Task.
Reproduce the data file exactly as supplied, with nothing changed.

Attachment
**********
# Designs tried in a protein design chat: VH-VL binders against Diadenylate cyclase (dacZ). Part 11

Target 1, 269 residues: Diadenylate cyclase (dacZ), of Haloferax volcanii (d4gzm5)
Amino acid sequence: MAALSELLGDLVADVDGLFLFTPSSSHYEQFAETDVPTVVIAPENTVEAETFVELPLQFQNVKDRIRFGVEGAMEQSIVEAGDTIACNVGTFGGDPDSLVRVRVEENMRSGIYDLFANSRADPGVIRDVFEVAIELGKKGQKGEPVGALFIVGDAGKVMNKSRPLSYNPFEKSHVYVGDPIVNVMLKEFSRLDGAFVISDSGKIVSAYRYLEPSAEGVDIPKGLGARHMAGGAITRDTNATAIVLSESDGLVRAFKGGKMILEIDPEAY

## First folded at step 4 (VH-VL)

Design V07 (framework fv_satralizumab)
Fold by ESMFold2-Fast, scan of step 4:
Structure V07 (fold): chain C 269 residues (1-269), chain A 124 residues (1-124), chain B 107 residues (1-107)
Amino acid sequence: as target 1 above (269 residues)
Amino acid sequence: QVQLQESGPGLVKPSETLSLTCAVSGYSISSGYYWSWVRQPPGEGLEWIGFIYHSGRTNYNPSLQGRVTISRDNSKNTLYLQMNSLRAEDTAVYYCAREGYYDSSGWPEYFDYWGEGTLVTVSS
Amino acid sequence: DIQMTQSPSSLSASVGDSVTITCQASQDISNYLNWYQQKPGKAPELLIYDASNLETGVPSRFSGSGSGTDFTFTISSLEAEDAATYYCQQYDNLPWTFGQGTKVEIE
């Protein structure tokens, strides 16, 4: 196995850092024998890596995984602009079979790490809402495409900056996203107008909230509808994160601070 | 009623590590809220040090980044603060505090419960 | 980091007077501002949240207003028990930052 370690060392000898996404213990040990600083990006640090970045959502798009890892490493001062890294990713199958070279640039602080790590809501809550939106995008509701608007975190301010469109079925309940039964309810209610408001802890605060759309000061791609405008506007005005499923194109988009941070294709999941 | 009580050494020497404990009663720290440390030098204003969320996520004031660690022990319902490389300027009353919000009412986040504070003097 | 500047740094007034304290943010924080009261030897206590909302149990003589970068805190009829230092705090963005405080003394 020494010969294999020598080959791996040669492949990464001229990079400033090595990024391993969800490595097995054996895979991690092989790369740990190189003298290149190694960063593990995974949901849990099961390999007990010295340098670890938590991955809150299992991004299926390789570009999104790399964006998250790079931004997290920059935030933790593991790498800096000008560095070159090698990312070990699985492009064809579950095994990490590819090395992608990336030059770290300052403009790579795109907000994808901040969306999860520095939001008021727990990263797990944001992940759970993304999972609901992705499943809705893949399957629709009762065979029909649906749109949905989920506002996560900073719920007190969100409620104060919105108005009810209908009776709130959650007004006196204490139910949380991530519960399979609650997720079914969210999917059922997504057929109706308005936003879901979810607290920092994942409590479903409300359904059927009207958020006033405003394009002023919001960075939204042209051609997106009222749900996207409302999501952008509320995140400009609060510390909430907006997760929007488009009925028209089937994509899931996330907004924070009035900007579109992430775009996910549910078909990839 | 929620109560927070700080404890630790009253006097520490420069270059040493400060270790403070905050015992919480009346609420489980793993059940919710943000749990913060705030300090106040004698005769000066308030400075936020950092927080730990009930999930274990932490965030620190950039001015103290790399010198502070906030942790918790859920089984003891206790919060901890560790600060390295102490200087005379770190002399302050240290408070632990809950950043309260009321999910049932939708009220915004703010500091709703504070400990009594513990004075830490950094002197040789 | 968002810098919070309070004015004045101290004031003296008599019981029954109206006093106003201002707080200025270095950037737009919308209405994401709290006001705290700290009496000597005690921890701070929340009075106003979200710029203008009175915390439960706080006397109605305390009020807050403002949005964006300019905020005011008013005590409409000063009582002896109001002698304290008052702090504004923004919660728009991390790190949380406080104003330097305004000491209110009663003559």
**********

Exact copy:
# Designs tried in a protein design chat: VH-VL binders against Diadenylate cyclase (dacZ). Part 11

Target 1, 269 residues: Diadenylate cyclase (dacZ), of Haloferax volcanii (d4gzm5)
Amino acid sequence: MAALSELLGDLVADVDGLFLFTPSSSHYEQFAETDVPTVVIAPENTVEAETFVELPLQFQNVKDRIRFGVEGAMEQSIVEAGDTIACNVGTFGGDPDSLVRVRVEENMRSGIYDLFANSRADPGVIRDVFEVAIELGKKGQKGEPVGALFIVGDAGKVMNKSRPLSYNPFEKSHVYVGDPIVNVMLKEFSRLDGAFVISDSGKIVSAYRYLEPSAEGVDIPKGLGARHMAGGAITRDTNATAIVLSESDGLVRAFKGGKMILEIDPEAY

## First folded at step 4 (VH-VL)

Design V07 (framework fv_satralizumab)
Fold by ESMFold2-Fast, scan of step 4:
Structure V07 (fold): chain C 269 residues (1-269), chain A 124 residues (1-124), chain B 107 residues (1-107)
Amino acid sequence: as target 1 above (269 residues)
Amino acid sequence: QVQLQESGPGLVKPSETLSLTCAVSGYSISSGYYWSWVRQPPGEGLEWIGFIYHSGRTNYNPSLQGRVTISRDNSKNTLYLQMNSLRAEDTAVYYCAREGYYDSSGWPEYFDYWGEGTLVTVSS
Amino acid sequence: DIQMTQSPSSLSASVGDSVTITCQASQDISNYLNWYQQKPGKAPELLIYDASNLETGVPSRFSGSGSGTDFTFTISSLEAEDAATYYCQQYDNLPWTFGQGTKVEIE
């Protein structure tokens, strides 16, 4: 196995850092024998890596995984602009079979790490809402495409900056996203107008909230509808994160601070 | 009623590590809220040090980044603060505090419960 | 980091007077501002949240207003028990930052 370690060392000898996404213990040990600083990006640090970045959502798009890892490493001062890294990713199958070279640039602080790590809501809550939106995008509701608007975190301010469109079925309940039964309810209610408001802890605060759309000061791609405008506007005005499923194109988009941070294709999941 | 009580050494020497404990009663720290440390030098204003969320996520004031660690022990319902490389300027009353919000009412986040504070003097 | 500047740094007034304290943010924080009261030897206590909302149990003589970068805190009829230092705090963005405080003394 020494010969294999020598080959791996040669492949990464001229990079400033090595990024391993969800490595097995054996895979991690092989790369740990190189003298290149190694960063593990995974949901849990099961390999007990010295340098670890938590991955809150299992991004299926390789570009999104790399964006998250790079931004997290920059935030933790593991790498800096000008560095070159090698990312070990699985492009064809579950095994990490590819090395992608990336030059770290300052403009790579795109907000994808901040969306999860520095939001008021727990990263797990944001992940759970993304999972609901992705499943809705893949399957629709009762065979029909649906749109949905989920506002996560900073719920007190969100409620104060919105108005009810209908009776709130959650007004006196204490139910949380991530519960399979609650997720079914969210999917059922997504057929109706308005936003879901979810607290920092994942409590479903409300359904059927009207958020006033405003394009002023919001960075939204042209051609997106009222749900996207409302999501952008509320995140400009609060510390909430907006997760929007488009009925028209089937994509899931996330907004924070009035900007579109992430775009996910549910078909990839 | 929620109560927070700080404890630790009253006097520490420069270059040493400060270790403070905050015992919480009346609420489980793993059940919710943000749990913060705030300090106040004698005769000066308030400075936020950092927080730990009930999930274990932490965030620190950039001015103290790399010198502070906030942790918790859920089984003891206790919060901890560790600060390295102490200087005379770190002399302050240290408070632990809950950043309260009321999910049932939708009220915004703010500091709703504070400990009594513990004075830490950094002197040789 | 968002810098919070309070004015004045101290004031003296008599019981029954109206006093106003201002707080200025270095950037737009919308209405994401709290006001705290700290009496000597005690921890701070929340009075106003979200710029203008009175915390439960706080006397109605305390009020807050403002949005964006300019905020005011008013005590409409000063009582002896109001002698304290008052702090504004923004919660728009991390790190949380406080104003330097305004000491209110009663003559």